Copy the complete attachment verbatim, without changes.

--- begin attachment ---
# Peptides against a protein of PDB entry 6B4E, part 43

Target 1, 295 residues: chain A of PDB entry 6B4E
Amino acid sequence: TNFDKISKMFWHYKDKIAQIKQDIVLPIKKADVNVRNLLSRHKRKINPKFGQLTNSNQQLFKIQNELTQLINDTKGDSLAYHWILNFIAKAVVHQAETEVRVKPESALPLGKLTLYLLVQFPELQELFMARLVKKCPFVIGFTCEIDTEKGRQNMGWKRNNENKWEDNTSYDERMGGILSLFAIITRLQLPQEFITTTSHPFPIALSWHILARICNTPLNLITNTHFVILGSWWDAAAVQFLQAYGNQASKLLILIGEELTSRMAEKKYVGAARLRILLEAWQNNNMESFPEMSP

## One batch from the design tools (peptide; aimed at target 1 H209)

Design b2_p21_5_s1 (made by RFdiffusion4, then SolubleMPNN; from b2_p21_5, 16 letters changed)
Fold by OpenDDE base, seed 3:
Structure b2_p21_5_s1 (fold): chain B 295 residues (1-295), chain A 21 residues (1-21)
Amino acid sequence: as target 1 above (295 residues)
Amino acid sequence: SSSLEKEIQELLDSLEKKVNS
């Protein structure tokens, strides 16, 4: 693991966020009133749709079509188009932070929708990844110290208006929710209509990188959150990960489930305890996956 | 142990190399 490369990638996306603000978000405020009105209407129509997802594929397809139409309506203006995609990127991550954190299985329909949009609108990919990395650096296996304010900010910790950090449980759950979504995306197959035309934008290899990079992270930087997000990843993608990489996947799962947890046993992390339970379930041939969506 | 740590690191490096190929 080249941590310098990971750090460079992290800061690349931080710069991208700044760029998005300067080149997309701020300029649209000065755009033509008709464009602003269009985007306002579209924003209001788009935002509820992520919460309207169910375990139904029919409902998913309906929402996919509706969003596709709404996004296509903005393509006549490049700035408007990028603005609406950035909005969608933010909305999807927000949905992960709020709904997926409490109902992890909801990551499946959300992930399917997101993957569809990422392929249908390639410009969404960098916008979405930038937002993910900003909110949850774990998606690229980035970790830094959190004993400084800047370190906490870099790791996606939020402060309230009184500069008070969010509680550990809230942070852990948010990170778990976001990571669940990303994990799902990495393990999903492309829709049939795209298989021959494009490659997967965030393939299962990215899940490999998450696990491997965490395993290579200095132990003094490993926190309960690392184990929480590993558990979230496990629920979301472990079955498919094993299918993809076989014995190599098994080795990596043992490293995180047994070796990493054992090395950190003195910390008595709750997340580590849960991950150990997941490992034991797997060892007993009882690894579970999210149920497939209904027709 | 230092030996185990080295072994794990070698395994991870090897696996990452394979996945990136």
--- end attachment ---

# Peptides against a protein of PDB entry 6B4E, part 43

Target 1, 295 residues: chain A of PDB entry 6B4E
Amino acid sequence: TNFDKISKMFWHYKDKIAQIKQDIVLPIKKADVNVRNLLSRHKRKINPKFGQLTNSNQQLFKIQNELTQLINDTKGDSLAYHWILNFIAKAVVHQAETEVRVKPESALPLGKLTLYLLVQFPELQELFMARLVKKCPFVIGFTCEIDTEKGRQNMGWKRNNENKWEDNTSYDERMGGILSLFAIITRLQLPQEFITTTSHPFPIALSWHILARICNTPLNLITNTHFVILGSWWDAAAVQFLQAYGNQASKLLILIGEELTSRMAEKKYVGAARLRILLEAWQNNNMESFPEMSP

## One batch from the design tools (peptide; aimed at target 1 H209)

Design b2_p21_5_s1 (made by RFdiffusion4, then SolubleMPNN; from b2_p21_5, 16 letters changed)
Fold by OpenDDE base, seed 3:
Structure b2_p21_5_s1 (fold): chain B 295 residues (1-295), chain A 21 residues (1-21)
Amino acid sequence: as target 1 above (295 residues)
Amino acid sequence: SSSLEKEIQELLDSLEKKVNS
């Protein structure tokens, strides 16, 4: 693991966020009133749709079509188009932070929708990844110290208006929710209509990188959150990960489930305890996956 | 142990190399 490369990638996306603000978000405020009105209407129509997802594929397809139409309506203006995609990127991550954190299985329909949009609108990919990395650096296996304010900010910790950090449980759950979504995306197959035309934008290899990079992270930087997000990843993608990489996947799962947890046993992390339970379930041939969506 | 740590690191490096190929 080249941590310098990971750090460079992290800061690349931080710069991208700044760029998005300067080149997309701020300029649209000065755009033509008709464009602003269009985007306002579209924003209001788009935002509820992520919460309207169910375990139904029919409902998913309906929402996919509706969003596709709404996004296509903005393509006549490049700035408007990028603005609406950035909005969608933010909305999807927000949905992960709020709904997926409490109902992890909801990551499946959300992930399917997101993957569809990422392929249908390639410009969404960098916008979405930038937002993910900003909110949850774990998606690229980035970790830094959190004993400084800047370190906490870099790791996606939020402060309230009184500069008070969010509680550990809230942070852990948010990170778990976001990571669940990303994990799902990495393990999903492309829709049939795209298989021959494009490659997967965030393939299962990215899940490999998450696990491997965490395993290579200095132990003094490993926190309960690392184990929480590993558990979230496990629920979301472990079955498919094993299918993809076989014995190599098994080795990596043992490293995180047994070796990493054992090395950190003195910390008595709750997340580590849960991950150990997941490992034991797997060892007993009882690894579970999210149920497939209904027709 | 230092030996185990080295072994794990070698395994991870090897696996990452394979996945990136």